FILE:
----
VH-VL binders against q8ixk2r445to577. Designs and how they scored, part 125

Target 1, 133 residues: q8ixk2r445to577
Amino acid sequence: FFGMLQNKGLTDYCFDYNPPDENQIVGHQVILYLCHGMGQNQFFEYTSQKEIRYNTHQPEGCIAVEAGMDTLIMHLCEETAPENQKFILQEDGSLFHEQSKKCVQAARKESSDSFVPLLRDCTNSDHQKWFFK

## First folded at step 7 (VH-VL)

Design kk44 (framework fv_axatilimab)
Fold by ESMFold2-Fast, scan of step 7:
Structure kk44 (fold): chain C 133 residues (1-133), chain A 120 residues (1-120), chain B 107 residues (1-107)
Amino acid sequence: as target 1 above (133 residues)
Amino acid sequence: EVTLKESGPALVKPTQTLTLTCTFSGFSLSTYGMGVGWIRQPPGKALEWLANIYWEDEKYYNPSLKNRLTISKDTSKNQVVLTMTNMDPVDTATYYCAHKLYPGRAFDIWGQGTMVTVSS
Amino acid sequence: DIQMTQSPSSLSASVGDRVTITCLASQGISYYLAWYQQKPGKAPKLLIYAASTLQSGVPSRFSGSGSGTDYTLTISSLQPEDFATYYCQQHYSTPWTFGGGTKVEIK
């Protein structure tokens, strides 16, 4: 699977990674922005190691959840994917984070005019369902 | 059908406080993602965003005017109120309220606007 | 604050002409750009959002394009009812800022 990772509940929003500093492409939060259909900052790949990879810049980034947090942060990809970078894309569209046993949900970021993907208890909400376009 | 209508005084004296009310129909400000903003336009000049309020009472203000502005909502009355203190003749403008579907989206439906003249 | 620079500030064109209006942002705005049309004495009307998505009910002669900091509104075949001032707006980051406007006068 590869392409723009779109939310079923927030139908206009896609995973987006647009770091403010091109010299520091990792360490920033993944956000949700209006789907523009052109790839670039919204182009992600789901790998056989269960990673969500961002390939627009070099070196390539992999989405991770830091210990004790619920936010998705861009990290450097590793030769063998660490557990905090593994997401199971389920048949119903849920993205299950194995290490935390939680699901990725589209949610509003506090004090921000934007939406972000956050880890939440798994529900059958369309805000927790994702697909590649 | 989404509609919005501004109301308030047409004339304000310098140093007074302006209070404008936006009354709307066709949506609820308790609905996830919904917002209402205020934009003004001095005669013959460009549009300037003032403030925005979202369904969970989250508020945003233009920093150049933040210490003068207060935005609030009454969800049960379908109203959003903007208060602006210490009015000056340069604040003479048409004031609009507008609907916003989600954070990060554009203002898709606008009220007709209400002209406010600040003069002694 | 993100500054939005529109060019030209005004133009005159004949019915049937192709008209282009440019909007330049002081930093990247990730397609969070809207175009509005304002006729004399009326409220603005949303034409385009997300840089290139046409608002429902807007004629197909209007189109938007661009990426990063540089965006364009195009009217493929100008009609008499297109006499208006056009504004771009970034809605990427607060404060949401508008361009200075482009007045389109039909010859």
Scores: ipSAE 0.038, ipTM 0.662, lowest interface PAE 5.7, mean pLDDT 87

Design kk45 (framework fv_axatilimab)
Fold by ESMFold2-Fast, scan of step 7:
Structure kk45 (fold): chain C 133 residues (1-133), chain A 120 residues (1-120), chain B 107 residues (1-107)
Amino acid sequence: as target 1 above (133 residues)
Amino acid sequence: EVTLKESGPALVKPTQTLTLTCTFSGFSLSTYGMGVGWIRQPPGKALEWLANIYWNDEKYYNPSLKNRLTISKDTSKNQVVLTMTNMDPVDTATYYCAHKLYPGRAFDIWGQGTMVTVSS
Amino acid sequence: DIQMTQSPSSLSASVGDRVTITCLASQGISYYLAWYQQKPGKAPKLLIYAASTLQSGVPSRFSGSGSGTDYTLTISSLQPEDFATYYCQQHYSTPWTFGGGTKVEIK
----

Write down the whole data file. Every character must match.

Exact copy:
VH-VL binders against q8ixk2r445to577. Designs and how they scored, part 125

Target 1, 133 residues: q8ixk2r445to577
Amino acid sequence: FFGMLQNKGLTDYCFDYNPPDENQIVGHQVILYLCHGMGQNQFFEYTSQKEIRYNTHQPEGCIAVEAGMDTLIMHLCEETAPENQKFILQEDGSLFHEQSKKCVQAARKESSDSFVPLLRDCTNSDHQKWFFK

## First folded at step 7 (VH-VL)

Design kk44 (framework fv_axatilimab)
Fold by ESMFold2-Fast, scan of step 7:
Structure kk44 (fold): chain C 133 residues (1-133), chain A 120 residues (1-120), chain B 107 residues (1-107)
Amino acid sequence: as target 1 above (133 residues)
Amino acid sequence: EVTLKESGPALVKPTQTLTLTCTFSGFSLSTYGMGVGWIRQPPGKALEWLANIYWEDEKYYNPSLKNRLTISKDTSKNQVVLTMTNMDPVDTATYYCAHKLYPGRAFDIWGQGTMVTVSS
Amino acid sequence: DIQMTQSPSSLSASVGDRVTITCLASQGISYYLAWYQQKPGKAPKLLIYAASTLQSGVPSRFSGSGSGTDYTLTISSLQPEDFATYYCQQHYSTPWTFGGGTKVEIK
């Protein structure tokens, strides 16, 4: 699977990674922005190691959840994917984070005019369902 | 059908406080993602965003005017109120309220606007 | 604050002409750009959002394009009812800022 990772509940929003500093492409939060259909900052790949990879810049980034947090942060990809970078894309569209046993949900970021993907208890909400376009 | 209508005084004296009310129909400000903003336009000049309020009472203000502005909502009355203190003749403008579907989206439906003249 | 620079500030064109209006942002705005049309004495009307998505009910002669900091509104075949001032707006980051406007006068 590869392409723009779109939310079923927030139908206009896609995973987006647009770091403010091109010299520091990792360490920033993944956000949700209006789907523009052109790839670039919204182009992600789901790998056989269960990673969500961002390939627009070099070196390539992999989405991770830091210990004790619920936010998705861009990290450097590793030769063998660490557990905090593994997401199971389920048949119903849920993205299950194995290490935390939680699901990725589209949610509003506090004090921000934007939406972000956050880890939440798994529900059958369309805000927790994702697909590649 | 989404509609919005501004109301308030047409004339304000310098140093007074302006209070404008936006009354709307066709949506609820308790609905996830919904917002209402205020934009003004001095005669013959460009549009300037003032403030925005979202369904969970989250508020945003233009920093150049933040210490003068207060935005609030009454969800049960379908109203959003903007208060602006210490009015000056340069604040003479048409004031609009507008609907916003989600954070990060554009203002898709606008009220007709209400002209406010600040003069002694 | 993100500054939005529109060019030209005004133009005159004949019915049937192709008209282009440019909007330049002081930093990247990730397609969070809207175009509005304002006729004399009326409220603005949303034409385009997300840089290139046409608002429902807007004629197909209007189109938007661009990426990063540089965006364009195009009217493929100008009609008499297109006499208006056009504004771009970034809605990427607060404060949401508008361009200075482009007045389109039909010859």
Scores: ipSAE 0.038, ipTM 0.662, lowest interface PAE 5.7, mean pLDDT 87

Design kk45 (framework fv_axatilimab)
Fold by ESMFold2-Fast, scan of step 7:
Structure kk45 (fold): chain C 133 residues (1-133), chain A 120 residues (1-120), chain B 107 residues (1-107)
Amino acid sequence: as target 1 above (133 residues)
Amino acid sequence: EVTLKESGPALVKPTQTLTLTCTFSGFSLSTYGMGVGWIRQPPGKALEWLANIYWNDEKYYNPSLKNRLTISKDTSKNQVVLTMTNMDPVDTATYYCAHKLYPGRAFDIWGQGTMVTVSS
Amino acid sequence: DIQMTQSPSSLSASVGDRVTITCLASQGISYYLAWYQQKPGKAPKLLIYAASTLQSGVPSRFSGSGSGTDYTLTISSLQPEDFATYYCQQHYSTPWTFGGGTKVEIK